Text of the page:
$\renewcommand{\Re}{\operatorname{Re}}$ $\newcommand{\erf}{\operatorname{erf}}$ $\newcommand{\dag}{\dagger}$ $\newcommand{\const}{\mathrm{const}}$

Separation of variables for heat equation

  1. Basic properties
  2. Convolution
  3. Examples

In the previous Lecture 17 and Lecture 18 we introduced Fourier transform and Inverse Fourier transform and established some of its properties; we also calculated some Fourier transforms. Now we going to apply to PDEs.

Dirichlet boundary conditions

Consider problem \begin{align} & u_t= ku_{xx},&& t>0,\ 0<x<l,\label{eq-1}\\[3pt] & u|_{x=0}=u|_{x=l}=0.\label{eq-2}\\[3pt] & u|_{t=0}=g(x).\label{eq-3} \end{align} Let us consider a simple solution $u(x,t)=X(x)T(t)$; then separating variables we arrive to $\frac{T'}{T}=k\frac{X''}{X}$ which implies $X''+\lambda X=0$, \begin{equation} T'=-k\lambda T \label{eq-4} \end{equation} (explain, how). We also get boundary conditions $X(0)=X(l)=0$ (Explain, how).

So, we have eigenvalues $\lambda_n=(\frac{\pi n}{l})^2$ and eigenfunctions $X_n=\sin (\frac{\pi n x}{l})$ ($n=1,2,\ldots$) and equation (\ref{eq-4}) for $T$, which results in \begin{equation} T_n=A_ne^{-k\lambda_n t} \label{eq-5} \end{equation} and therefore a simple solution is \begin{equation} u_n=A_ne^{-k\lambda_n t}\sin (\frac{\pi n x}{l}) \label{eq-6} \end{equation} and we look for a general solution in the form \begin{equation} u=\sum_{n=1}^\infty A_ne^{-k\lambda_n t}\sin (\frac{\pi n x}{l}). \label{eq-7} \end{equation} Again, taking in account initial condition (\ref{eq-3}) we see that \begin{equation} u=\sum_{n=1}^\infty A_n\sin (\frac{\pi n x}{l}). \label{eq-8} \end{equation} and therefore \begin{equation} A_n=\frac{2}{l}\int_0^l g(x)\sin (\frac{\pi n x}{l})\,dx. \label{eq-9} \end{equation}


  1. Formula (\ref{eq-6}) shows that the problem is really ill-posed for $t<0$.
  2. Formula (\ref{eq-9}) shows that as $t\to +\infty$ \begin{equation} u=O(e^{-k\lambda_1 t}); \label{eq-10} \end{equation}
  3. Moreover we have as $t\to +\infty$ \begin{equation} u=A_1 e^{-k\lambda_1t}X_1(x)e^{-k\lambda_1 t}+ O(e^{-k\lambda_2 t}). \label{eq-11} \end{equation}

Consider now inhomogeneous problem with the right-hand expression and boundary conditions independent on $t$: \begin{align} & u_t= ku_{xx}+f(x),&& t>0,\ 0<x<l,\label{eq-12}\\[3pt] & u|_{x=0}=\phi,\qquad u|_{x=l}=\psi,\label{eq-13}\\[3pt] & u|_{t=0}=g(x).\label{eq-14} \end{align} Let us discard initial condition and find a stationary solution $u=v(x)$: \begin{align} & v''=-\frac{1}{k}f(x),&& 0<x<l,\label{eq-15}\\[3pt] & v(0)=\phi,\qquad v(l)=\psi.\label{eq-16} \end{align} Then (\ref{eq-15}) implies \begin{equation*} v(x)=-\frac{1}{k}\int_0^x\int_0^{x'} f(x'')dx''dx'+A+Bx= \int_0^x (x-x')f(x')\,dx'+A+Bx \end{equation*} where we used formula of $n$-th integral (you must know it from the 1st year calculus) \begin{equation} I_n(x)= \frac{1}{(n-1)!}\int_a^x (x-x')^{n-1}f(x')\,dx'\qquad n=1,2,\ldots \end{equation} for $I_n:=\int_a^x I_{n-1}(x')\,dx'$, $I_0(x):=f(x)$.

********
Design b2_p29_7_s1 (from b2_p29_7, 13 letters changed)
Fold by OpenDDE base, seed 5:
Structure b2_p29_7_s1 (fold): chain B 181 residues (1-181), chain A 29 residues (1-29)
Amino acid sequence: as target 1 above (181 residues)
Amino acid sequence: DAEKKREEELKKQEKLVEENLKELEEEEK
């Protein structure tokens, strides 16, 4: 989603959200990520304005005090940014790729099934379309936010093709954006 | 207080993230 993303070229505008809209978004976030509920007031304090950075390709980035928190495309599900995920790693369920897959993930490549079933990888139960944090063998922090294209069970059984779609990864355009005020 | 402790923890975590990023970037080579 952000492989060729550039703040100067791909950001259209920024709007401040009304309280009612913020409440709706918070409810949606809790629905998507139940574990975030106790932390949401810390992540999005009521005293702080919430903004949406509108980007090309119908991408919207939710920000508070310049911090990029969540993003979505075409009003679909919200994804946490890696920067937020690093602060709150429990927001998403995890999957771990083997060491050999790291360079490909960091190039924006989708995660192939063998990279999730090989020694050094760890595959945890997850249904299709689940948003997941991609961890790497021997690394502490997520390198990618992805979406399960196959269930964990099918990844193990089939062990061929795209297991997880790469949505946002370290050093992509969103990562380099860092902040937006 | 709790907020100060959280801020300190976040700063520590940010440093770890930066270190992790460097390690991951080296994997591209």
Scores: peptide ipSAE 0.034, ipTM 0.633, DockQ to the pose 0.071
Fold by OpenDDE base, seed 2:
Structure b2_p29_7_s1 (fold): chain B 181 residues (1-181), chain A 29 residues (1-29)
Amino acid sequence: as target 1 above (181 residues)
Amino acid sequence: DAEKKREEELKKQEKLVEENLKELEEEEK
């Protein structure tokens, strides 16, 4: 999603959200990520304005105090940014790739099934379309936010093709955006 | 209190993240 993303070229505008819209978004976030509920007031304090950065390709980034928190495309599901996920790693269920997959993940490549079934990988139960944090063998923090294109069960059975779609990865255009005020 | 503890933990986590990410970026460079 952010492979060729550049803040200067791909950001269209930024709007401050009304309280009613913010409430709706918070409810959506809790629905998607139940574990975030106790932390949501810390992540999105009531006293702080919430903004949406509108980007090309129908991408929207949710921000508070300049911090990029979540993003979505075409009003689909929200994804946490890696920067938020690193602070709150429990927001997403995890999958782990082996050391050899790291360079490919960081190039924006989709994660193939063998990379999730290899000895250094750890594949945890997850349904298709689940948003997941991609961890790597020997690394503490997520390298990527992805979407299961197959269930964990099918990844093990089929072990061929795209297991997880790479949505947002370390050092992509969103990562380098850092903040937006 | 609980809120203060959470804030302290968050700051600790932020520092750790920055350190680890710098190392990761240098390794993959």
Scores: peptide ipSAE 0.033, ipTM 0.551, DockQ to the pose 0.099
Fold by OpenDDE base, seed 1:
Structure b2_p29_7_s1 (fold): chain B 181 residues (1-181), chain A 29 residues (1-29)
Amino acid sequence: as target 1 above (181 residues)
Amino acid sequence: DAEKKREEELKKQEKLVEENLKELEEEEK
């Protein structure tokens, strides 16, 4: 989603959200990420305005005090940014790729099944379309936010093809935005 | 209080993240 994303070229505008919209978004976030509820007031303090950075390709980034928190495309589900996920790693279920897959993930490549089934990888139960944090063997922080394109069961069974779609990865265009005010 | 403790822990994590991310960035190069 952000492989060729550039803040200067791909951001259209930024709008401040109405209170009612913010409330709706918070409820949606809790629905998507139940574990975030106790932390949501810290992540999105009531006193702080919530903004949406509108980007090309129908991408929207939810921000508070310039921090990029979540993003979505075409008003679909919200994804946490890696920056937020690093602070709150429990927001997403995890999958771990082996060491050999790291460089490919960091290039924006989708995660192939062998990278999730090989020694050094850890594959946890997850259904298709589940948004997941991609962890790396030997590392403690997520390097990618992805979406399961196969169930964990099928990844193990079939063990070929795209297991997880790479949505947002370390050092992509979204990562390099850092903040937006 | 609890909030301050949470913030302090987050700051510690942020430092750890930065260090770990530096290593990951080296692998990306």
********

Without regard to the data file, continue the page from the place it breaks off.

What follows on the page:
Then satisfying b.c. $A=\phi$ and $B=\frac{1}{l}(\psi-\phi+\frac{1}{k}\int_0^l (l-x') f(x')\,dx')$ and \begin{equation} v(x) \int_0^x G(x,x') f(x')\,dx'+\phi (1-\frac{x}{l})+\psi \frac{x}{l} \label{eq-18} \end{equation} with \begin{equation} G(x,x') =\frac{1}{k}\left\{ \begin{aligned} & x'(1-\frac{x}{l})&& 0<x'<x,\\[3pt] & x(1-\frac{x'}{l}) && x<x'<l. \end{aligned}\right. \label{eq-19} \end{equation} Returning to the original problem we note that $u-v$ satisfies (\ref{eq-1})--(\ref{eq-3}) with $g(x)$ replaced by $g(x)-v(x)$ and therefore $u-v=O(e^{-k\lambda_1t})$. So \begin{equation} u=v+O(e^{-k\lambda_1t}). \label{eq-20} \end{equation} In other words, solution stabilizes to the stationary solution.

Other boundary conditions

Similar approach works in the cases of boundary conditions we considered before:

  1. Dirichlet on one and and Neumann on the other $u|_{x=0}=u_x|_{x=l}=0$;
  2. Neumann on both ends $u_x|_{x=0}=u_x|_{x=l}=0$;
  3. Periodic $u|_{x=l}=u|_{x=0}$, $u_x|_{x=l}=u_x|_{x=0}$;
  4. Dirichlet on one and and Robin on the other $u|_{x=0}=(u_x+\beta u)|_{x=l}=0$;
  5. Robin on both ends $(u_x-\alpha u)|_{x=0}=(u_x+\beta u)|_{x=l}=0$

but in (d), (e) we cannot find eigenvalues explicitely (see Home Assignment 4).


All corollaries remain valid as long as $\lambda_1>0$ which happens in cases (a), (d) with $\beta\ge 0$, (e) with $\alpha \ge 0,\beta\ge 0$ except $\alpha=\beta=0$.

Let us consider what happens when $\lambda_1=0$ (cases (b) and (c)).

First, solution of the problem with r.h.e. and b.c. equal to $0$ does not decay as $t\to +\infty$, instead \begin{equation} u=A_1 +O(e^{-k\lambda_2 t}) \label{eq-21} \end{equation} because in (b) an (c) $X_1(x)=1$.

Second, solution of stationary problem exists only conditionally: iff \begin{equation} \frac{1}{k}\int_0^l f(x)\,dx-\phi+\psi =0 \label{eq-22} \end{equation} in the case of Neumann b.c. on both ends $u_x|_{x=0}=\phi$, $u_x|_{x=l}=\psi$ and \begin{equation} \frac{1}{k}\int_0^l f(x)\,dx =0 \label{eq-23} \end{equation} in the case of periodic b.c.

To cover the case when (\ref{eq-22}) or (\ref{eq-23}) fails (i.e. total heat flow is not $0$ so there is no balance) it is sufficient to consider the case $f=p$, $\phi=\psi=0$; then $u=pt$ with \begin{equation} p=\frac{1}{l} \int_0^l f(x)\,dx \label{eq-24} \end{equation} and in the general case \begin{equation} u = pt +A_1 +O(e^{-k\lambda_2 t}). \label{eq-25} \end{equation}